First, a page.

Tag Archives: reductionism

Marriage: Much More Than Legal Benefits

By David Fowler

Debates are often won and lost based on how the key terms are defined. In the cultural war, the California Supreme Court just threw down the gauntlet with their recent redefinition of marriage. Advocates of real marriage need not fear, but they must understand how to respond.

Those who want to reduce marriage to the least common denominator want to appeal to our sympathies. So, they begin the debate by urging us to look at marriage as simply a status to which the law provides certain benefits. From there it is easy to play on our sense of “fairness” by arguing that it’s not fair for some to get those benefits and not others.

But for this kind of logic to work, it is necessary to reduce marriage to nothing more than love between committed adults. Defined this way everyone can have the “benefits of marriage” and life is “fair.” But, while love and commitment are important for marriage, they are not enough to constitute a marriage.

To consider the legal benefits of marriage and who gets them before defining marriage is to put the proverbial cart before the horse. It is not the legal benefits given by society that make something a marriage. Rather, it is the nature of marriage that motivates society to give it certain legal benefits.

A Unique Relationship

The point is that marriage is not a relationship that society created in order to give some people benefits and deny them to others. Rather, “marriage” is the name that societies worldwide have given to a unique relationship between men and women that provides particular benefits to society.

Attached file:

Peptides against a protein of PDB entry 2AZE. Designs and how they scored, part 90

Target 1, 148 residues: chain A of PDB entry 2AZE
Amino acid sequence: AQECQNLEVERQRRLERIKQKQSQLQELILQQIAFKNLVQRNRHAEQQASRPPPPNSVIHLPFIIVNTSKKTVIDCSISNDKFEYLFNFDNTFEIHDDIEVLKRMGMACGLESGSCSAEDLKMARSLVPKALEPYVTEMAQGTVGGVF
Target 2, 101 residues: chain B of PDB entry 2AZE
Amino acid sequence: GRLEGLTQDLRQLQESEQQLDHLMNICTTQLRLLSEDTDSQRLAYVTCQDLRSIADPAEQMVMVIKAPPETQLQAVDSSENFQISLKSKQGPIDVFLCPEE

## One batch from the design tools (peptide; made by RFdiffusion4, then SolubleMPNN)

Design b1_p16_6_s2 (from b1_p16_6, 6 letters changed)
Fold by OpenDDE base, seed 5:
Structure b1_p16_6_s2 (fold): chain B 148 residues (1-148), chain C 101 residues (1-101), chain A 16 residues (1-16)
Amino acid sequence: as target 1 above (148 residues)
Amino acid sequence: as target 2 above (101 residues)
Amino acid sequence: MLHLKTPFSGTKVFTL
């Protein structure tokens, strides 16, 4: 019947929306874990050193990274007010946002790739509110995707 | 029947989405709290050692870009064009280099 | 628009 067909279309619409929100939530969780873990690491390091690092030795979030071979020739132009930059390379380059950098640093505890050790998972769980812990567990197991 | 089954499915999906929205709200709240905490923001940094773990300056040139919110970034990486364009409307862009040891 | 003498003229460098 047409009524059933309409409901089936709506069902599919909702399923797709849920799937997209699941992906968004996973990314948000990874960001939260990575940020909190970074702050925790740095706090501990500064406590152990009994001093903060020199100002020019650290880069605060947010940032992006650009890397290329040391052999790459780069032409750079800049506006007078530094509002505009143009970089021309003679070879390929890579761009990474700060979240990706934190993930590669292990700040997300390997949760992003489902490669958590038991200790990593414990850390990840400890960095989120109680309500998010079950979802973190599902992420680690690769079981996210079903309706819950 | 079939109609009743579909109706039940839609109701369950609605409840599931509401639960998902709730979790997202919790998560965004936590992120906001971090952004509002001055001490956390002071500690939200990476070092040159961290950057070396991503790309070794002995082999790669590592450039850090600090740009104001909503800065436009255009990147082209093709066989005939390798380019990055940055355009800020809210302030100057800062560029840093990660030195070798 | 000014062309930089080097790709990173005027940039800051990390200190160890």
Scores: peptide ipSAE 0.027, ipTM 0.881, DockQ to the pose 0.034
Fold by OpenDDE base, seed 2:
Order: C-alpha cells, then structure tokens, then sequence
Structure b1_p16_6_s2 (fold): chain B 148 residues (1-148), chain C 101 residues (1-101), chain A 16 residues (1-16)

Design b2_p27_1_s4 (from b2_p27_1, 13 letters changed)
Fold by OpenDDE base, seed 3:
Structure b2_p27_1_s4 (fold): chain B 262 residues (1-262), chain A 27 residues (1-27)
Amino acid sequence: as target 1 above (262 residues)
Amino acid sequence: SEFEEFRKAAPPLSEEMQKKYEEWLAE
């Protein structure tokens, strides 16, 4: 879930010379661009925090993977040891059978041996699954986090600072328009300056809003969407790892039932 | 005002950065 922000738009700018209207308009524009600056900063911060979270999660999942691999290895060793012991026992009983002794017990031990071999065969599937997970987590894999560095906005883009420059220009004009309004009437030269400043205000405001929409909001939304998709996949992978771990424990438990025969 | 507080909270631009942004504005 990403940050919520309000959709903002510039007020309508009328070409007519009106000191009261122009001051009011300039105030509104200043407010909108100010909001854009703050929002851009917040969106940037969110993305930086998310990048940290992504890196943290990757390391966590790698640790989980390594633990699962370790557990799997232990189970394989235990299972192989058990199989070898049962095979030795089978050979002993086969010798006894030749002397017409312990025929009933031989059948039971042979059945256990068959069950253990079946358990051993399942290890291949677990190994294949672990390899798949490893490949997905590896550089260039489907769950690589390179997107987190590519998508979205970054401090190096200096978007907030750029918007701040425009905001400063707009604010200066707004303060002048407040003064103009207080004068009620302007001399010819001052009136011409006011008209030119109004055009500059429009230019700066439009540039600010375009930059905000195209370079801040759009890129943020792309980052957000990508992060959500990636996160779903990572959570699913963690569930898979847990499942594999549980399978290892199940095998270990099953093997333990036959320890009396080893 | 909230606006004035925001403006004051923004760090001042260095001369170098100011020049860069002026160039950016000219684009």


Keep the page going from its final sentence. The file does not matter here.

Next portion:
By analogy, there are many geometric shapes. The word “square” represents one type of shape and “circle” another, but because each is what it is by definition, we cannot make circles that look like squares or vice versa. Likewise, there are many different relationships, even very important ones, but they are not marriages.

In other words, marriage is a real thing, not just a word. And marriage is important not because it has been given certain benefits.

Specifically, what makes the committed relationship between a man and woman different and of such importance to a healthy future society is its natural procreative potential and the unique roles each sex adds to the nurturing of the children they may raise.

To define other relationships as marriage so that everyone gets the same legal benefits is akin to redefining what a college diploma means so everyone can get a better paying job.

The California Supreme Court started its analysis in the wrong place and naturally ended in the wrong place. When marriage is reduced, its unique place in society is diminished. Doing so ultimately undermines the welfare of children and society itself.

David Fowler is President of the Family Action Council of Tennessee (FACT) who article first appeared in The Tennessean on May 27, 2008 and was posted on the FACT weblog on May 9, 2012.